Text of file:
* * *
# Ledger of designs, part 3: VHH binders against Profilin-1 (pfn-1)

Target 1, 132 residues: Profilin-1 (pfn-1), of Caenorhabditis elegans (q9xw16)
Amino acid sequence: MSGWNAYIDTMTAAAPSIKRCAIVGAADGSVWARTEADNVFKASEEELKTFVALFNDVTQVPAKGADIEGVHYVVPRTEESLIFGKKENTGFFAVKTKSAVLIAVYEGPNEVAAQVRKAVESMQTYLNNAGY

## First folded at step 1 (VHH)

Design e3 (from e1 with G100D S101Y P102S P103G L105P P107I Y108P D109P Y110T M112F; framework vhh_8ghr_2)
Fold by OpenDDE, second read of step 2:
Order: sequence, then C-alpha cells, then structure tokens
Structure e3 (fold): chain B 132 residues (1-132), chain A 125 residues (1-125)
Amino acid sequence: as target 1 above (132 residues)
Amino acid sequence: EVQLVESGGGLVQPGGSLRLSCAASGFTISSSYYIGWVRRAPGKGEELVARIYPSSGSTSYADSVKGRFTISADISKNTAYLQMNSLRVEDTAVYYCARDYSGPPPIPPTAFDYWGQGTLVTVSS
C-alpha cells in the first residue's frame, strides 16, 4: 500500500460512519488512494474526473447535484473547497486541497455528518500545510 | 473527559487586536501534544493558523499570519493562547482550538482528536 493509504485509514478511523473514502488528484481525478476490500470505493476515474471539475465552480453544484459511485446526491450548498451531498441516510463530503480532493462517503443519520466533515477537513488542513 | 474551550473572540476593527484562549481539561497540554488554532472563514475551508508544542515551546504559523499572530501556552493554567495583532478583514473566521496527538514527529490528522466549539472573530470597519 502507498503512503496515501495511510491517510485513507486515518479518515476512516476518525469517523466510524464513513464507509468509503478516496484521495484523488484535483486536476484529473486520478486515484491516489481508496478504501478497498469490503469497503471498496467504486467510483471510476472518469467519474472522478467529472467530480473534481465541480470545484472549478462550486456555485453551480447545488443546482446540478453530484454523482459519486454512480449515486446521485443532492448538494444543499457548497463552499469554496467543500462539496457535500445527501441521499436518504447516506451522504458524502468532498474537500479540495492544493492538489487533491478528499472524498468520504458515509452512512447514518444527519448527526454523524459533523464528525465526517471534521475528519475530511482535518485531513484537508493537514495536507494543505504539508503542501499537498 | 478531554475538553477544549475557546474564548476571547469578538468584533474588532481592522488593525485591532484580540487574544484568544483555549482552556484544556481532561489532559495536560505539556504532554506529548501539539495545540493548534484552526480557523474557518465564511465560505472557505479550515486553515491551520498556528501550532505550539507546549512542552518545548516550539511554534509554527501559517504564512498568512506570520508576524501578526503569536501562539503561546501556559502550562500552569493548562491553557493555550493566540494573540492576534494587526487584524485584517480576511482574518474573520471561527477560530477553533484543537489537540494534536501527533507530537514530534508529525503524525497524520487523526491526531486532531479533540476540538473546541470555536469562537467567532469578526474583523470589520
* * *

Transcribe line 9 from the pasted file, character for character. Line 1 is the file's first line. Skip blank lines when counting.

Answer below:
Amino acid sequence: as target 1 above (132 residues)